Since March 2, 2020

The entrance hall located at 811 De Maisonneuve Ouest is closed.You will be able to access the station through the entrance building at 2055 Robert-Bourassa.

Since May 11, 2020

Work as started inside the station. The turnstiles on the west side of the station have been completely redesigned to facilitate passenger movements during the work. And the west side of the station is completely closed off.

Since May 24, 2020

The Centre Eaton de Montréal is no longer accessible from the station.

The Espace client located on the west side of the station is closed. Our station agents are offering our full range of services at the fare booth located near La Baie store.

Starting June 28, 2021

The entrance building at 640 De Maisonneuve West will be closed from June 28, 2021 until December 2021. The station will remain accessible via the entrance building at 690 De Maisonneuve West, since it will have reopened.

Plan your trips when leaving the station:

  • Take the Eaton Centre exit to go west on De Maisonneuve Boulevard
  • Take the Union exit to go east on De Maisonneuve Boulevard

Plan McGill

Impact on people in the area

The worksite has moved further east since May 25, 2021. This results in the closure of De Maisonneuve Boulevard West between Robert-Bourassa Boulevard and Aylmer Street.

The worksite will intersect Union Street, which will be closed to traffic between Sainte-Catherine Street and Président-Kennedy Avenue.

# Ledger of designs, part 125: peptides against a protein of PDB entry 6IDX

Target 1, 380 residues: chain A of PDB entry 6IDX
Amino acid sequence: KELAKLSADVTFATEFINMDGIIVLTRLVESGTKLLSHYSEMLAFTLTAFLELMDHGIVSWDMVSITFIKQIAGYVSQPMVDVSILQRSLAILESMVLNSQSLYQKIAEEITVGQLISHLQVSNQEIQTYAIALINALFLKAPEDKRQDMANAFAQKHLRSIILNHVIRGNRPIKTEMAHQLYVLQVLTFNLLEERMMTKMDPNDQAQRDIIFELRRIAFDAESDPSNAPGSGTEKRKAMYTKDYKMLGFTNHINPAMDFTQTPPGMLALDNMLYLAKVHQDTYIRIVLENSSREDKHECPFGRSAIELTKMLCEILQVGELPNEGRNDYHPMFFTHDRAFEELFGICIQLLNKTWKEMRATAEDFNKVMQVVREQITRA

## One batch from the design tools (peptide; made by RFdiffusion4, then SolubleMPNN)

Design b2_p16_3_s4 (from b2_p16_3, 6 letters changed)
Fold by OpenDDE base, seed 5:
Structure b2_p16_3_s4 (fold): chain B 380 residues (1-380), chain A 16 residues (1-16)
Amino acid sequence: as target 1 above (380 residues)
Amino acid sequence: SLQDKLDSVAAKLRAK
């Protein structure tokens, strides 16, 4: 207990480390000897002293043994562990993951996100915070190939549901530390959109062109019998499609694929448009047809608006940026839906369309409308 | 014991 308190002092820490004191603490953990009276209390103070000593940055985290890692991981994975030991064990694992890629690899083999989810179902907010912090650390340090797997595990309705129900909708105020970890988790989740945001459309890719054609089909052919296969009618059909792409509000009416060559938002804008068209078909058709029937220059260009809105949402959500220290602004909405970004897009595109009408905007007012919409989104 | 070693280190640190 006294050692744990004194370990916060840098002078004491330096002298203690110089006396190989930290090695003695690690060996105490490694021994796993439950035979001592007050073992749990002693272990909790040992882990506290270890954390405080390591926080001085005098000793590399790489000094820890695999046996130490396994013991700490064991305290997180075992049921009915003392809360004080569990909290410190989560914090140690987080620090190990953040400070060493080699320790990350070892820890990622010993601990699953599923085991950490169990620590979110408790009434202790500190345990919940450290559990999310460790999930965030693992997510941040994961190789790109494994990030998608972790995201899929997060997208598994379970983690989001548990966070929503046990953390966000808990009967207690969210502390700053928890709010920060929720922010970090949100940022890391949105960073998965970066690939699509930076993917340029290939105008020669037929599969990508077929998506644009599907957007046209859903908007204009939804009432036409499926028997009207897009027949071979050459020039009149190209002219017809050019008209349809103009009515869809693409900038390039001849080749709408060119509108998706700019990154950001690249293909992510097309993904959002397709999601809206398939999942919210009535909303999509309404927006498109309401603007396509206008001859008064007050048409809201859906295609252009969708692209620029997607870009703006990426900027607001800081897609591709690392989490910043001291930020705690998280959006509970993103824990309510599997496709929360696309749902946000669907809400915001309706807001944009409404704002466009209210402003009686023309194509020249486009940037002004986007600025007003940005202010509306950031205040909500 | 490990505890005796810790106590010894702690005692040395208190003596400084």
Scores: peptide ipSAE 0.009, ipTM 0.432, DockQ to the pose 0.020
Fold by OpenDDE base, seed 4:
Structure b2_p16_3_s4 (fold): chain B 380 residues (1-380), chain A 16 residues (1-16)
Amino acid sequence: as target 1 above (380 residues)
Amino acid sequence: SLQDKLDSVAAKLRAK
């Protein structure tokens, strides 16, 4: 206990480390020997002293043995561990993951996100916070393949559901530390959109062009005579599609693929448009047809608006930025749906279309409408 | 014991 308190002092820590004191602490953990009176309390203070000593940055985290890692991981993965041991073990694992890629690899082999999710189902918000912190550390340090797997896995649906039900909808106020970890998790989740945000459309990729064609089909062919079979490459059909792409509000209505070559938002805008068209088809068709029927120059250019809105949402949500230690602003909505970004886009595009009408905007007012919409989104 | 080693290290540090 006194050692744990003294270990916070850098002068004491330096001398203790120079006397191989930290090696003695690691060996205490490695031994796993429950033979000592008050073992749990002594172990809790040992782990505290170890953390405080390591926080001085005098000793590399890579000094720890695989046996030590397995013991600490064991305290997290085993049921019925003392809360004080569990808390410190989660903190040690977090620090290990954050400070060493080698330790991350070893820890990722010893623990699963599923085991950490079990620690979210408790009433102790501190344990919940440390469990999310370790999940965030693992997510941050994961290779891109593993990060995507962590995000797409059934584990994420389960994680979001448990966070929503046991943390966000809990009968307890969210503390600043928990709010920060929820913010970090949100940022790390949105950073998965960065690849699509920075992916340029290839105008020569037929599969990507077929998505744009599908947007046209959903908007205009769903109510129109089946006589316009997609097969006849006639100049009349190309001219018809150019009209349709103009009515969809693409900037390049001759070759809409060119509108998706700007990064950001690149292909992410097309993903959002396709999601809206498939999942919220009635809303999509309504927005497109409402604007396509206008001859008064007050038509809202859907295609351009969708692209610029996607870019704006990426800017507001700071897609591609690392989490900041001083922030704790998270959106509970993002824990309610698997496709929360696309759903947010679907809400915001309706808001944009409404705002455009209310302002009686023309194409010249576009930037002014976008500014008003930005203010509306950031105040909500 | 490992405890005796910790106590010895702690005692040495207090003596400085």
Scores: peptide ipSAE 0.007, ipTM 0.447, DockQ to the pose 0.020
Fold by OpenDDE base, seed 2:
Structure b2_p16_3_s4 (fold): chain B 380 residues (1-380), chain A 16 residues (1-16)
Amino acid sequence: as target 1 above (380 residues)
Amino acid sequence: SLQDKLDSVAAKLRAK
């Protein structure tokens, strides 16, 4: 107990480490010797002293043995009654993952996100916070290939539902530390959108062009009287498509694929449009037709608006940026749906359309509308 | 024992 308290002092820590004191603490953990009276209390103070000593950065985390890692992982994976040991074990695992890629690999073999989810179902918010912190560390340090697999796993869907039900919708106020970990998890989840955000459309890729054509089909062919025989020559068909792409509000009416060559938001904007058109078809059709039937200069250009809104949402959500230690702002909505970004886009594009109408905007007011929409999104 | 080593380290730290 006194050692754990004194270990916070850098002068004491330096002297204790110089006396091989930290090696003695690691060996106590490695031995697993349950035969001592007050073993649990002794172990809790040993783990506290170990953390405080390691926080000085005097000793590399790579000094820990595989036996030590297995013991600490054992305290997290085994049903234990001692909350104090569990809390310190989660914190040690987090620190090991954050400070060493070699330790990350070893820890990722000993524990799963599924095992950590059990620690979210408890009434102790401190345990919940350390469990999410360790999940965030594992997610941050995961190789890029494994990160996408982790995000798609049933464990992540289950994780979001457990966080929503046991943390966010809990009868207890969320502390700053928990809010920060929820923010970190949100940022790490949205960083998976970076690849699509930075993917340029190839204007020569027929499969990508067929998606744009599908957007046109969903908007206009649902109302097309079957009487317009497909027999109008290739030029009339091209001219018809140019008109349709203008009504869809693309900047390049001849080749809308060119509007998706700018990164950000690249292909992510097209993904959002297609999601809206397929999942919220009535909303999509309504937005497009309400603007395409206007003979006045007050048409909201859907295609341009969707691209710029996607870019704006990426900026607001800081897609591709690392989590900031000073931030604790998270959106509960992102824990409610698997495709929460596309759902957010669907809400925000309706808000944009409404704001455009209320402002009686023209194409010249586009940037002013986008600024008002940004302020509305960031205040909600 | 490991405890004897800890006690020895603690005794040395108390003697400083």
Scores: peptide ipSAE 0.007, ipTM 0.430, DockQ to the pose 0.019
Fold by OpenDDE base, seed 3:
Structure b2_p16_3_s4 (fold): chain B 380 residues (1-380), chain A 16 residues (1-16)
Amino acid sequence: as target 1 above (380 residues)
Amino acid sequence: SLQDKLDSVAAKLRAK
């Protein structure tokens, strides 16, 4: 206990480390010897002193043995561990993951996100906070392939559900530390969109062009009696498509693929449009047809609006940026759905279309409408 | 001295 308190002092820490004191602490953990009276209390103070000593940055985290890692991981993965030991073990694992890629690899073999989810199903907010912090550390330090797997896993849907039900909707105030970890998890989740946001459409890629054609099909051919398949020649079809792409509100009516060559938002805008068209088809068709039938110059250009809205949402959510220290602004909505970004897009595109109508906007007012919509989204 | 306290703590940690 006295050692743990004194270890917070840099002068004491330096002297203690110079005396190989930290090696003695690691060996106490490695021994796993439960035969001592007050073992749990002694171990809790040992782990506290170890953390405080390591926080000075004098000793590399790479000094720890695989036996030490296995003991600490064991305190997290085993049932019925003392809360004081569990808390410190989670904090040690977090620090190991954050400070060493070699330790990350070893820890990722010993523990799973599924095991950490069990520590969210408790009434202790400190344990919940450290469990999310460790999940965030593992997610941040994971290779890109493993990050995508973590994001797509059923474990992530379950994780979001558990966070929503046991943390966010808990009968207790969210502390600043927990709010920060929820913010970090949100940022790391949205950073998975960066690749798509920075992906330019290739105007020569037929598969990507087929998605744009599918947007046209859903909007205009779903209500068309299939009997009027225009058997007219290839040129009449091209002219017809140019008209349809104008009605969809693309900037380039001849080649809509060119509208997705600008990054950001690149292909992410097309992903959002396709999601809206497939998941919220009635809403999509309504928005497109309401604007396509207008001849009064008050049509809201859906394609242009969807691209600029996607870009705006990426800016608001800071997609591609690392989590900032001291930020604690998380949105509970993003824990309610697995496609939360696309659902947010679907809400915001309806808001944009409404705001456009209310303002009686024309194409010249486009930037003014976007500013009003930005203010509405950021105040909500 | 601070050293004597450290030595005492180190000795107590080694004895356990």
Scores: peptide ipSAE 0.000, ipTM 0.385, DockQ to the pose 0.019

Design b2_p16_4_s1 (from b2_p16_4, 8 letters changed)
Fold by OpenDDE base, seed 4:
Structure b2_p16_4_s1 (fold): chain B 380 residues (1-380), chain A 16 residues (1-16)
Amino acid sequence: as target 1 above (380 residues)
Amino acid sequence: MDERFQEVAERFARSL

A westbound lane will be open on De Maisonneuve Boulevard, between Robert-Bourassa Boulevard and McGill College Avenue.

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Current work zone and closure of entrance buildings from June 28

McGill plan


Pedestrians will be able to walk safely on all sidewalks at all times. The bike path, however, will be moved onto Président-Kennedy.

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Businesses and office towers will remain accessible for the duration of the work.


Learn more about the project

The waterproofing membrane protects the station from water infiltrations. It covers the station’s underground roof and is therefore located underground. McGill station’s membrane dates back to its initial construction and has reached the end of its useful life.